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'Wild' Growth In Hikers On Pacific Crest Trail

Mike Dunleavy - Flickr - https://www.flickr.com/photos/stevedunleavy/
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Arrowhead Lake, Kings Canyon National Park

A popular hiking and equestrian trail that stretches through the Central Sierra has started to see an increasing number of hikers. As FM89’s Jason Scott reports, Hollywood may be to thank for it.

The Pacific Crest Trail stretches 2,600 miles from the U.S.-Mexico border to Canada, along the Sierra Nevada and Cascade mountain ranges. It’s always been a popular draw for outdoor enthusiasts, but lately it’s seen a surge in activity.

Mark Larabee is the managing editor of the Pacific Crest Trail Association website. He says the recent Oscar-nominated movie “Wild” has sparked interest in the trail.

Larabee: “We’re seeing more interest, obviously, with the book “Wild” and the movie. I think they’ve increased interest in the trail but in general, usage on the trail is up and we are seeing more people interested in the Pacific Crest Trail.”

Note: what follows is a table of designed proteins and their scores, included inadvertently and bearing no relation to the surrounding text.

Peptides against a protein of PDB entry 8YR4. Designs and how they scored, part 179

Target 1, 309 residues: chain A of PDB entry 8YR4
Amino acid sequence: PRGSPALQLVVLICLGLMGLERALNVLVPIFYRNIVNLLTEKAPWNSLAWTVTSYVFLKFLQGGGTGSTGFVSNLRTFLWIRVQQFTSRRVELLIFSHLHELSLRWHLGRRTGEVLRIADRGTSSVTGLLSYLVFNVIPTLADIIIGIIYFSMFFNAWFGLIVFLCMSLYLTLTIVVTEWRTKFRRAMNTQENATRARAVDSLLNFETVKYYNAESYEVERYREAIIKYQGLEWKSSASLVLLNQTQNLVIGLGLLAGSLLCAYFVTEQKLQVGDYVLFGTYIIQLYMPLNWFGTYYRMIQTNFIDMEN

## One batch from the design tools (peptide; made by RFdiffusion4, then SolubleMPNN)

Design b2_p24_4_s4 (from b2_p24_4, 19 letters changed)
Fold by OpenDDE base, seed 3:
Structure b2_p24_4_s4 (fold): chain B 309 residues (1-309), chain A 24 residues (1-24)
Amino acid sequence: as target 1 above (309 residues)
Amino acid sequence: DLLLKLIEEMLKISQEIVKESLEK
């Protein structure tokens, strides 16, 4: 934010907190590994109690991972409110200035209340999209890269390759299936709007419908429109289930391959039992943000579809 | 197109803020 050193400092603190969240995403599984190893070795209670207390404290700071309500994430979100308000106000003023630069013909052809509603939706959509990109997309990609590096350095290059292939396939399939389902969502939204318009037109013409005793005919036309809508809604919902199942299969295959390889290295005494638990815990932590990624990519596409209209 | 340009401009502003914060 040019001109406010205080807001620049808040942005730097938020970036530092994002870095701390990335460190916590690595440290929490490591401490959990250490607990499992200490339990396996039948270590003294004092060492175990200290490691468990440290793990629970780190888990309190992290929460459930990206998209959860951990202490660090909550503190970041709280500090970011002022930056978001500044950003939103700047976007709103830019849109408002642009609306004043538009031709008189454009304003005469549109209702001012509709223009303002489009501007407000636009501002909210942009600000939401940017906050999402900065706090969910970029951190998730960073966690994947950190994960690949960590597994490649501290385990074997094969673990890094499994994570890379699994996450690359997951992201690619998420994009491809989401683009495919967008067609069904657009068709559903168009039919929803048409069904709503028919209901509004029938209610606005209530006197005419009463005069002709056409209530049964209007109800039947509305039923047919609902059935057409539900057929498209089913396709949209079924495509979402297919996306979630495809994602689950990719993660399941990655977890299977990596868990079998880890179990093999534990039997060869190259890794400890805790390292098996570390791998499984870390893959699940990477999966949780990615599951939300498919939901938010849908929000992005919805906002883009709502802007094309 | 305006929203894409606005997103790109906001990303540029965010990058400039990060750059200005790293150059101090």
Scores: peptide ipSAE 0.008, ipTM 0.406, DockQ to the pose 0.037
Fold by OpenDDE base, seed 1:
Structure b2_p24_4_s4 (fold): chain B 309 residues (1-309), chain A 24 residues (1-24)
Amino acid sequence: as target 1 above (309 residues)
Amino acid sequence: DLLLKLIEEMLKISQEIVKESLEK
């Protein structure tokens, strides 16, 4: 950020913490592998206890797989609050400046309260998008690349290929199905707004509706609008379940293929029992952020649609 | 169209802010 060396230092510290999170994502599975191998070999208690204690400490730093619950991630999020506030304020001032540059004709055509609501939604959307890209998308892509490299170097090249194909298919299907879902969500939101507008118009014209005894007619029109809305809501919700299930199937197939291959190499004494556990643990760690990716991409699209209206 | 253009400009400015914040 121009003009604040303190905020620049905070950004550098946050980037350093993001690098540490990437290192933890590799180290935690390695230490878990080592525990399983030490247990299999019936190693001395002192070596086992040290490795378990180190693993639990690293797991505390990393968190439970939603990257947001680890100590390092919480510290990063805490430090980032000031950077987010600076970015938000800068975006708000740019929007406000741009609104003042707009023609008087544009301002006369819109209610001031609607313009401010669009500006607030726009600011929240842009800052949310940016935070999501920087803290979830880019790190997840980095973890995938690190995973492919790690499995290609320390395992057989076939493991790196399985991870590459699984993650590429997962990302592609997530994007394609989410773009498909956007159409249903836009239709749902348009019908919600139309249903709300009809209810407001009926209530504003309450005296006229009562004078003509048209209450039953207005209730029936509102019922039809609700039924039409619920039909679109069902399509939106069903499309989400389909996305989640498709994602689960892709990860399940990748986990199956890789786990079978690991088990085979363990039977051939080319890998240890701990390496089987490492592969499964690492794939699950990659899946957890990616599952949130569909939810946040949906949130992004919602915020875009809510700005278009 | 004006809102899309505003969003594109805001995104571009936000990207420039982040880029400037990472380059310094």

Larabee says it’s difficult to determine the exact number of hikers on the trail, but he estimates that hundreds of thousands of people travel portions of the route each year.

The increased number of hikers has also been good for businesses along the path. Scott Hansen of the Kennedy Meadows Store in Kern County reports that business has is up 50 percent due to the increased number of hikers.

The trail’s popularity has also raised concerns with forest officials. Rangers with the Sequoia National Forest are reminding hikers to reduce their impact on the environment by practicing the principles of “Leave No Trace” hiking. 

Jason Scott was a local host of All Things Considered on Valley Public Radio.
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